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Reasonable Accommodations

In order to have an equal opportunity to convey their knowledge, students with documented disabilities or chronic medical conditions may require reasonable accommodations.  A reasonable accommodation is a modification or adjustment to a course, program, service, facility, or activity that enables qualified persons with disabilities to have an equal opportunity to demonstrate their ability.

Reasonable accommodations should not alter a course’s essential components or in any way “water down” the curriculum or the standards of the institution. Accommodations are not to compromise the integrity of the learning objectives or course goals. They simply afford students with disabilities a level playing field in order to learn and to demonstrate knowledge.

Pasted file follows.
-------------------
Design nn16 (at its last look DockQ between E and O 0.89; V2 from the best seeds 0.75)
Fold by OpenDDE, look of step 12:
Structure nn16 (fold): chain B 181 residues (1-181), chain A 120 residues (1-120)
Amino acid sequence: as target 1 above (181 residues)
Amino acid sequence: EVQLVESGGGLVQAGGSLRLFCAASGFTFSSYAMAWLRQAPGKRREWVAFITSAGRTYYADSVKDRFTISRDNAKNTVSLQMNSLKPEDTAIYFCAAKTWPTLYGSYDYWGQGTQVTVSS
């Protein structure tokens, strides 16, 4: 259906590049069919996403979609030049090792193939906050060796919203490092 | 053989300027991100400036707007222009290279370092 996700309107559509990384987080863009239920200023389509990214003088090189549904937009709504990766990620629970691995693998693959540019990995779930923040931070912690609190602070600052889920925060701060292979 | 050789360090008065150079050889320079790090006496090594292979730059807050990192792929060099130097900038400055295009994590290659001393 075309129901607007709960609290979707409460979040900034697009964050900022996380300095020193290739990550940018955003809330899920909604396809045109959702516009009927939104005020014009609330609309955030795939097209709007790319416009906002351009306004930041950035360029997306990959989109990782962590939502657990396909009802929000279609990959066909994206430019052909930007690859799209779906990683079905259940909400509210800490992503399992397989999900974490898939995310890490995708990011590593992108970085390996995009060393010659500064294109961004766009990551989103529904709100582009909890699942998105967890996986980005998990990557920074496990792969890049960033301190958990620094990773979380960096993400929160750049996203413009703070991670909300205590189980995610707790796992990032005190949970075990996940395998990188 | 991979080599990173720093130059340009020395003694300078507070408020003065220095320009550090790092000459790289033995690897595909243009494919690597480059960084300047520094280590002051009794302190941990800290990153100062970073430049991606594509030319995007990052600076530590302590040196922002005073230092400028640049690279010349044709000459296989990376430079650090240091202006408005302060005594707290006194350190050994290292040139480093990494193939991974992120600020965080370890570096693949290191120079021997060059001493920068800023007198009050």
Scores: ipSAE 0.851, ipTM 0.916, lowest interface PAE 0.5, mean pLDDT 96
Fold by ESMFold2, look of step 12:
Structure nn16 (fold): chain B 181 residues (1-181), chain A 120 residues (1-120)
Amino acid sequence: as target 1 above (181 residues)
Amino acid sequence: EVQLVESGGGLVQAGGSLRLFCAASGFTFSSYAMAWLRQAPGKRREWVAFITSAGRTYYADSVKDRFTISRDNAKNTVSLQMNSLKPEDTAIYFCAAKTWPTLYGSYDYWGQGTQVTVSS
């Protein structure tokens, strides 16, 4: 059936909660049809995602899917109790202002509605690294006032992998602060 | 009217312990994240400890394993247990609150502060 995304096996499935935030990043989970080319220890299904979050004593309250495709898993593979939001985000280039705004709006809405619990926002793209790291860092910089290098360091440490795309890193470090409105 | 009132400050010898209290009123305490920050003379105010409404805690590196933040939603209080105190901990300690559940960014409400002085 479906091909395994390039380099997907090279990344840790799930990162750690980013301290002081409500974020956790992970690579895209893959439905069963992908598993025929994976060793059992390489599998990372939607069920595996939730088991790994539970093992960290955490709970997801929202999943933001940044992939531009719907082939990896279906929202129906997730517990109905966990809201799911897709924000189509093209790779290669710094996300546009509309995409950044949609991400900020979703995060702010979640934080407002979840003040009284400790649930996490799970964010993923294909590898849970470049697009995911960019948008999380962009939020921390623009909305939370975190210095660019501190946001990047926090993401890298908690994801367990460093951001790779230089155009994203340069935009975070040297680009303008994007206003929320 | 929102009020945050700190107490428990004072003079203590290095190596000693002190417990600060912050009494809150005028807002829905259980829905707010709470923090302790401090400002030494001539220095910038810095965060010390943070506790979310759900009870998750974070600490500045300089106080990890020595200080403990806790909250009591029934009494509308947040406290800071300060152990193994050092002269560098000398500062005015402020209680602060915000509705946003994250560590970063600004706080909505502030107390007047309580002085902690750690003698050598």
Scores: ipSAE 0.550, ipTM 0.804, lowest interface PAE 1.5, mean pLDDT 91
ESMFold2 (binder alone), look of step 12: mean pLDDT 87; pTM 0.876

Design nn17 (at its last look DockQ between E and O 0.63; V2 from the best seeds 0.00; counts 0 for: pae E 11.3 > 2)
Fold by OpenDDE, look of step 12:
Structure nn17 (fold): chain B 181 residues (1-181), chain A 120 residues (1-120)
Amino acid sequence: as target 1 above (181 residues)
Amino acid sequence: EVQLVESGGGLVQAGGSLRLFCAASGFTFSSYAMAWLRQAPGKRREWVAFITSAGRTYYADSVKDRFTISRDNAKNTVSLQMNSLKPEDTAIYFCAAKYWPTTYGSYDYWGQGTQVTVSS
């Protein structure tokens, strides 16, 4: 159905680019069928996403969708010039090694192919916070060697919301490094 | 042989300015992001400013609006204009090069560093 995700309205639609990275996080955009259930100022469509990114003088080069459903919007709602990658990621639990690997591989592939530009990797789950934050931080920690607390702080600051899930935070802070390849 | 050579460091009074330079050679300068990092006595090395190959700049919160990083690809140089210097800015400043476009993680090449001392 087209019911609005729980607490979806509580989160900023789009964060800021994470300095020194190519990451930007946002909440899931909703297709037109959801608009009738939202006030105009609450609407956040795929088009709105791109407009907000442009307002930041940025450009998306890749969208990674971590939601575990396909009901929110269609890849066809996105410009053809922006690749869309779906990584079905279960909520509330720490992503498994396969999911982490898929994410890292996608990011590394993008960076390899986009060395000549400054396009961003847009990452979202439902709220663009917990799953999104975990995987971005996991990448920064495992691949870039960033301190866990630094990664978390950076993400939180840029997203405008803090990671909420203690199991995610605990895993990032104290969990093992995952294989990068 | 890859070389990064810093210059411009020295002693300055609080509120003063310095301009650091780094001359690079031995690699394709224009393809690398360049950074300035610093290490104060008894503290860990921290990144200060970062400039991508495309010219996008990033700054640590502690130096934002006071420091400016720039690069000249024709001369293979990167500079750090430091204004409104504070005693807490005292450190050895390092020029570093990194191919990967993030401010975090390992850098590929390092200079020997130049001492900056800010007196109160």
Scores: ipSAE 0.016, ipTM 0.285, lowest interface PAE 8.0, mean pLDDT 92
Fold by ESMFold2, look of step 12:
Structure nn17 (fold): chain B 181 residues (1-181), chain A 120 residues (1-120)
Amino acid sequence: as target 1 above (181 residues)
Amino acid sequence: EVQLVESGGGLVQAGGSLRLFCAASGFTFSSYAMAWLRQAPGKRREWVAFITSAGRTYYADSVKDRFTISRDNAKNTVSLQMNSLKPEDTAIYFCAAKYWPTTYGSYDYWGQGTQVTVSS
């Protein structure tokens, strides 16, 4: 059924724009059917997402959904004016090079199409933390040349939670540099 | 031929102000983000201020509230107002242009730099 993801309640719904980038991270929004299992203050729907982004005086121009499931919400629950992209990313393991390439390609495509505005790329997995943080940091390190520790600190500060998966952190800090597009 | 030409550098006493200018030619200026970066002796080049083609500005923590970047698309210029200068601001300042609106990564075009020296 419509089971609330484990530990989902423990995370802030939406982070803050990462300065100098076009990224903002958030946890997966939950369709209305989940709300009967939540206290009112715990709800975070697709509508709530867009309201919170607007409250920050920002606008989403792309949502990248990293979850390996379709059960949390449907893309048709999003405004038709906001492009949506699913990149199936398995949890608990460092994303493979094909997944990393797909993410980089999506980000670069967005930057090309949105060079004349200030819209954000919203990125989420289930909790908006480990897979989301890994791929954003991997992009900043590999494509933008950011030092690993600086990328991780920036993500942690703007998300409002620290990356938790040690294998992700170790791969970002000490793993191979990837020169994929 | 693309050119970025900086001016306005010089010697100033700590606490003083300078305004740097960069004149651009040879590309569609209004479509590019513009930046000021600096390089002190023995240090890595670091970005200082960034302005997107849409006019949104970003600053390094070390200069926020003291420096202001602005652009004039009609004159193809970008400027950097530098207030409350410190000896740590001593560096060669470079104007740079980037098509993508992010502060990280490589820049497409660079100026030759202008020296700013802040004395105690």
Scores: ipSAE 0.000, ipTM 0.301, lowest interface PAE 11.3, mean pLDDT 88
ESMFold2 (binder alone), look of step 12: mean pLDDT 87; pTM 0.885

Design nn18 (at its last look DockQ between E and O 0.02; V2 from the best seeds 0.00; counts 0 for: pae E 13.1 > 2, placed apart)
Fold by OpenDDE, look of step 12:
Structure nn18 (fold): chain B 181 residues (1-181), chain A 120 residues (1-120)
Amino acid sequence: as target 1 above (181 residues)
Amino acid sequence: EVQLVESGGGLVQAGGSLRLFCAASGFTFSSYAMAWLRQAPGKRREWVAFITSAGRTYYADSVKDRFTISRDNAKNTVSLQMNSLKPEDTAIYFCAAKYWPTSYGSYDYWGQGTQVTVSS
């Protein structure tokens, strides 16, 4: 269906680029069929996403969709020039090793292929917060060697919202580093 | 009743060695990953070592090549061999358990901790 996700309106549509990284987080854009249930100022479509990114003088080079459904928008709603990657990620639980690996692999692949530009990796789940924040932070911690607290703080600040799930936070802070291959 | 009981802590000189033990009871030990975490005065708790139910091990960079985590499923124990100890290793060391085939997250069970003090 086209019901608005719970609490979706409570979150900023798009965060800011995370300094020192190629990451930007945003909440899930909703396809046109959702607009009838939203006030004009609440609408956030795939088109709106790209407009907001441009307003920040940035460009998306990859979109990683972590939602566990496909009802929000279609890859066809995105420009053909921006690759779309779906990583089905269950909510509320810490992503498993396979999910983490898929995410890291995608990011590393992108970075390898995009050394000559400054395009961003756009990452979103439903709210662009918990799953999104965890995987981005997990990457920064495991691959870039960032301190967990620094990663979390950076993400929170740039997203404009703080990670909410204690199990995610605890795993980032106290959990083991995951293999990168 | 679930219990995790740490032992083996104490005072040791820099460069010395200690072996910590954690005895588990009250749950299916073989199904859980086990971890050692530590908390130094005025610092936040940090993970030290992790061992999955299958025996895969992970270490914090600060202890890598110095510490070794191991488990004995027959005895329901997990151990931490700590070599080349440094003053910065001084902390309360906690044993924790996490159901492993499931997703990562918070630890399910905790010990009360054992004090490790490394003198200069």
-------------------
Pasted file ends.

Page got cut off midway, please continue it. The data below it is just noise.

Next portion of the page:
Below are more common accommodations that you may see on a student’s Faculty Notification Letter as well as a brief description.

Test Accommodations:   

  • Extended time. Time and a half or double time is most standard. This accommodation addresses many limitations (lack of focus, anxiety, processing speed issues, reading disorders, compromised memory, etc.).
  • Quiet environment to test. Reduced Distraction Environment (quiet location separate from the classroom), or Private Room are most standard.  This accommodation addresses issues of concentration, lack of focus, use of assistive technology, anxiety, space to address chronic medical conditions, etc.)